Why has the acceptance of Atomically Precise Manufacturing taken so long? Despite evidence for the utility of APM, the resources dedicated to it are incredibly small. However, things are changing:
– Solid state quantum technology needs APM
Semiconductor lithography does not work well with quantum technology, it introduces extremely large errors related to tunneling rates. Newer Hydrogen Depassivation Lithography has much greater accuracy and lower energy level variation, but we are still not there yet.
– International competition of quantum technology
The US only produces about 12% of the worlds integrated circuits. There is more funding now than ever before to improve technological capacity of the US and put it on par with other countries.
– The looming crisis in technology advancement
Moore’s law is running up against a wall. We are running out of room at the bottom and will need to look elsewhere than miniaturization to improve technology.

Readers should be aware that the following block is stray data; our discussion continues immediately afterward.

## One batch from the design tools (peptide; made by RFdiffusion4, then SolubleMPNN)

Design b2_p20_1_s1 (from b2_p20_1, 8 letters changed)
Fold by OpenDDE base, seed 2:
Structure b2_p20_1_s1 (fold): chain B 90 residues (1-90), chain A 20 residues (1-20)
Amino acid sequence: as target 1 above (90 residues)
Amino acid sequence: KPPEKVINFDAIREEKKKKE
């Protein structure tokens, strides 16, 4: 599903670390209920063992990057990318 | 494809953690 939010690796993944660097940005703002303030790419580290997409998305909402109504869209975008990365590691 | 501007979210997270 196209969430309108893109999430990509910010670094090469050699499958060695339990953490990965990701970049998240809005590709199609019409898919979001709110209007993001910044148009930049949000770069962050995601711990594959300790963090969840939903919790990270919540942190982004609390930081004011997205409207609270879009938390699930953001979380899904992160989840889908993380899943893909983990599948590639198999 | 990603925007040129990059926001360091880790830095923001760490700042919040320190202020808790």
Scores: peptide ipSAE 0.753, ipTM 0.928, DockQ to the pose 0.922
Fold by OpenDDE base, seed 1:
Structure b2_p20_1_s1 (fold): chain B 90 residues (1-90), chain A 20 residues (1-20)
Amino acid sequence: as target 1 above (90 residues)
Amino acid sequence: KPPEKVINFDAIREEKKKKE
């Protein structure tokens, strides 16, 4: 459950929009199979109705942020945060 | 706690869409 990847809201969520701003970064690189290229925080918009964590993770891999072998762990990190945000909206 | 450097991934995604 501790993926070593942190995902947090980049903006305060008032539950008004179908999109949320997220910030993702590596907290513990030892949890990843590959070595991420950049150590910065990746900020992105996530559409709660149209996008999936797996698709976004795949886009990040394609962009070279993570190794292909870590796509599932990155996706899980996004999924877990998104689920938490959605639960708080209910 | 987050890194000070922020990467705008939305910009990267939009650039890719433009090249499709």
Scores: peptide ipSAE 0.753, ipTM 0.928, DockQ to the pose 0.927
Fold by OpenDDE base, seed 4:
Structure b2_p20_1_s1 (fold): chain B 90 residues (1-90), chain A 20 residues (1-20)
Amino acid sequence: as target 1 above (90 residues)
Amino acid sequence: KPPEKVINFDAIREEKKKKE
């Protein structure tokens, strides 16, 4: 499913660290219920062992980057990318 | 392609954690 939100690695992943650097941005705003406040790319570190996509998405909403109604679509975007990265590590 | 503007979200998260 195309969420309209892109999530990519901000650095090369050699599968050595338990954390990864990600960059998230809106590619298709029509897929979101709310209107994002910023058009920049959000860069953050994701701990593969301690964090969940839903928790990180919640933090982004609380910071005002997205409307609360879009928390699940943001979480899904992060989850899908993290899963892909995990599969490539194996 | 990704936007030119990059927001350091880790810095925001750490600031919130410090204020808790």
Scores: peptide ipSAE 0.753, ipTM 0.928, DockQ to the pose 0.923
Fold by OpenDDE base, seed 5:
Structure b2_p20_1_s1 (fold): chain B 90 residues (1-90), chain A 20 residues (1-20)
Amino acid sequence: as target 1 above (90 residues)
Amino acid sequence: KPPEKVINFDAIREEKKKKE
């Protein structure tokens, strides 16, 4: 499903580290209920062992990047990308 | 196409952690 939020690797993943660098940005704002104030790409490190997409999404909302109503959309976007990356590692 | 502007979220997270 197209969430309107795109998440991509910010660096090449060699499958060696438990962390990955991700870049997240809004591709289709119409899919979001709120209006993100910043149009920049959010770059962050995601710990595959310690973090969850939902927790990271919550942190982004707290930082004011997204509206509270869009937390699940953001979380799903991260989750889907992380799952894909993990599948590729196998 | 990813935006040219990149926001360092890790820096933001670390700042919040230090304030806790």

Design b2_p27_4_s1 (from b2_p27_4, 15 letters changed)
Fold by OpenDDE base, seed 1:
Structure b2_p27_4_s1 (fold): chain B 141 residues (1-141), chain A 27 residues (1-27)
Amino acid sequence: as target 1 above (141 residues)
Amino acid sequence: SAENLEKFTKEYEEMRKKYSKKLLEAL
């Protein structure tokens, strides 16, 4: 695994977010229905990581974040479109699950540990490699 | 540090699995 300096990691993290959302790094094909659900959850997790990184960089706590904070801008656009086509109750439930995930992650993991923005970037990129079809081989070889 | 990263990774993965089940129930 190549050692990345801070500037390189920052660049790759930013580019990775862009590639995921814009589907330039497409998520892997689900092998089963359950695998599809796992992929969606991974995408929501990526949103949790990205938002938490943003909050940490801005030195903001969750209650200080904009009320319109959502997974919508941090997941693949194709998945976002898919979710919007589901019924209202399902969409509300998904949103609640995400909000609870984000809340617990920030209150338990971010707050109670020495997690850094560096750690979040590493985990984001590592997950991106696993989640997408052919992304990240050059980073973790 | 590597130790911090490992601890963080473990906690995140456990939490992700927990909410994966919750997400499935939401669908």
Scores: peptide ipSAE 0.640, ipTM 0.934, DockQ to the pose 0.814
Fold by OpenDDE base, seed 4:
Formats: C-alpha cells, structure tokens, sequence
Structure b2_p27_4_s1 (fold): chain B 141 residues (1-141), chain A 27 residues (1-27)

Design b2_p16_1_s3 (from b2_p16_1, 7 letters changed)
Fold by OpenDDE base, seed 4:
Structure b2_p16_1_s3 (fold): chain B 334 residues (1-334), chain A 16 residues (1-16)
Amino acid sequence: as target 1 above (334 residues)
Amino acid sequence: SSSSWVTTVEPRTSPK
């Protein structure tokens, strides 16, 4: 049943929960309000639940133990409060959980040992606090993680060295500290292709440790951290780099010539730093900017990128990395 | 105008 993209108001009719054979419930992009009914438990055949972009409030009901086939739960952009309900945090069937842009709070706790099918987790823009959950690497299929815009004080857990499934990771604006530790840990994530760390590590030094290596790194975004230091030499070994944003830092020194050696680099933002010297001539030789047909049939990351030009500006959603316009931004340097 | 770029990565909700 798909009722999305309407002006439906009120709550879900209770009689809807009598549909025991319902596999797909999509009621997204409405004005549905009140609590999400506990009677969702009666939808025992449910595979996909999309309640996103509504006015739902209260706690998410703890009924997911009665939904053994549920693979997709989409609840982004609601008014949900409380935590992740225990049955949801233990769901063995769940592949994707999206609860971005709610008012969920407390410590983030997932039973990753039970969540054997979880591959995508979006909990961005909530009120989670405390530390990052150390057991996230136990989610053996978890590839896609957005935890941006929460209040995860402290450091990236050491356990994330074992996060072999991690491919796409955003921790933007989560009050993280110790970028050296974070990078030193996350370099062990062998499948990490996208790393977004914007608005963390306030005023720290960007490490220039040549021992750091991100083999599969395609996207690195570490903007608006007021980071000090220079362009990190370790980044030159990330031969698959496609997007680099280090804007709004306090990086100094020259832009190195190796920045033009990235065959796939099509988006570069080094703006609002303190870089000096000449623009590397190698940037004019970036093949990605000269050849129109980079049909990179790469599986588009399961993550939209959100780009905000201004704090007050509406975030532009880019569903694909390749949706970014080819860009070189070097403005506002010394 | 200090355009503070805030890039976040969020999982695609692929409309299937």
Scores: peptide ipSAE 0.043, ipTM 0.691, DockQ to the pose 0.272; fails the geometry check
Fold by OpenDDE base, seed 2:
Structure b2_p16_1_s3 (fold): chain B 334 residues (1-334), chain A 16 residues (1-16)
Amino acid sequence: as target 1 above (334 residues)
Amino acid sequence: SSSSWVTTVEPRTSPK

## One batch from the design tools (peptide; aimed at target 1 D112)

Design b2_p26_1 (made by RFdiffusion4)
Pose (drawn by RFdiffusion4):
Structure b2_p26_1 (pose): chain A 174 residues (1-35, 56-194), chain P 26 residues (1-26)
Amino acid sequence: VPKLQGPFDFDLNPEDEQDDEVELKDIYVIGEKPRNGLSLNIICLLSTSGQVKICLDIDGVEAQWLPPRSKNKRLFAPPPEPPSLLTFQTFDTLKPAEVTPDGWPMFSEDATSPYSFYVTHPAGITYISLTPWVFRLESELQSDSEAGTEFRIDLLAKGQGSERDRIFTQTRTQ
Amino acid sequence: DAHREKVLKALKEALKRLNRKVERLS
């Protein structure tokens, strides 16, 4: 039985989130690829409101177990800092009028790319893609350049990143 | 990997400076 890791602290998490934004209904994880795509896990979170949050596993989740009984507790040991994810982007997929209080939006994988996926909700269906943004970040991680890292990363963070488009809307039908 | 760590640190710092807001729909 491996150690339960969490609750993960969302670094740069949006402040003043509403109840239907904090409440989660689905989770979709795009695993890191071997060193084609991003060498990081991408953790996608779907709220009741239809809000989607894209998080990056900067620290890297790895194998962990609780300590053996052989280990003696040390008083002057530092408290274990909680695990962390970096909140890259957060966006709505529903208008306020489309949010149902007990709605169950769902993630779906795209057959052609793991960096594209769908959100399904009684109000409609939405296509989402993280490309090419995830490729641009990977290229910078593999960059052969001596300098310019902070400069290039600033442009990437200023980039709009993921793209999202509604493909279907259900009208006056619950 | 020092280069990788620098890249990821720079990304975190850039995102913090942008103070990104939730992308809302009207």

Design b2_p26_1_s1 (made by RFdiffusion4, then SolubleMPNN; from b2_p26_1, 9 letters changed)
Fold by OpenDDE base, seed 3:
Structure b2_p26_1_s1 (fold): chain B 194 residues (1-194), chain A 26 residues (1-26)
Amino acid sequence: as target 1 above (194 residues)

John proposes a digital approach to manufacturing to achieve APM, first at the nano scale then scaling up. Going digital means mapping chemical bonds to a spatial address grid to control molecular structure. Litho, deposition, etching, CMP all treat matter as if it infinitely divisible (analog methods). Importantly, digital fabrication will allow for error checking and greater tolerance.
We can borrow processes from digital IT. When sending packets over a noisy connection, validation bits are used to make sure the incoming information is correct. There are many examples of digital atomic precision among Zyvex and other organizations.
While moore’s law is running out, it can be reflected at atomic scale to represent atomically precise manufacturing at different scales. As we run through atoms to nano, nano to micro, and micro to millimeter, manufacturing will climb up logarithmically through size scales in a similar manner as atomic precision has gotten smaller.
Zyvex is focusing on hydrogen depassivation lithography, which is much more precise than conventional E-beam lithography. Using a digital approach, HDL removes specific hydrogen atoms which allows them to deposit layers of material with atomic level precision. Zyvex plans to scale up using MEMS Scanning Tunneling Microscopy.